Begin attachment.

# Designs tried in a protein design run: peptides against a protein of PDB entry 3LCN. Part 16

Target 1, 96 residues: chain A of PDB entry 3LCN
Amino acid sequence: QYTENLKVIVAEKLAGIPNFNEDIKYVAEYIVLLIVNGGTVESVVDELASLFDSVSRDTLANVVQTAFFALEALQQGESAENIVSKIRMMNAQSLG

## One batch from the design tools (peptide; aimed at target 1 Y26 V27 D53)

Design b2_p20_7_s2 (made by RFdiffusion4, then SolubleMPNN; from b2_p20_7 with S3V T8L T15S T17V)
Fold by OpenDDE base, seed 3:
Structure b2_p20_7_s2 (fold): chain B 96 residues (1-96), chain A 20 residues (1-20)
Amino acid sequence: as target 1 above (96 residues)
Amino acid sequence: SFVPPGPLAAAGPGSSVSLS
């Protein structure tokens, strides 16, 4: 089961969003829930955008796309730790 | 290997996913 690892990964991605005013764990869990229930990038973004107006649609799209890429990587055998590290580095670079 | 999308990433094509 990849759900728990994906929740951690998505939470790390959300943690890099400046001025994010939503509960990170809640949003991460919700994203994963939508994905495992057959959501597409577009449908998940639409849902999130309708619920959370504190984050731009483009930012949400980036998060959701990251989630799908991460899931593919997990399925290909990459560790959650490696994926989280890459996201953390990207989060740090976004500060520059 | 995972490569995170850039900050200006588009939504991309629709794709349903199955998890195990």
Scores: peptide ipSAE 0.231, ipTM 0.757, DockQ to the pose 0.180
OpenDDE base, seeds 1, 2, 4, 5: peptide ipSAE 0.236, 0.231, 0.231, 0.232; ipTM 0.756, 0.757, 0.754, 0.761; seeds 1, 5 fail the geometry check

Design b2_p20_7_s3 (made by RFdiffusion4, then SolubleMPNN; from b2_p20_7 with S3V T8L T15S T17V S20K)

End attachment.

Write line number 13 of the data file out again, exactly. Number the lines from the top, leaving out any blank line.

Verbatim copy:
Design b2_p20_7_s3 (made by RFdiffusion4, then SolubleMPNN; from b2_p20_7 with S3V T8L T15S T17V S20K)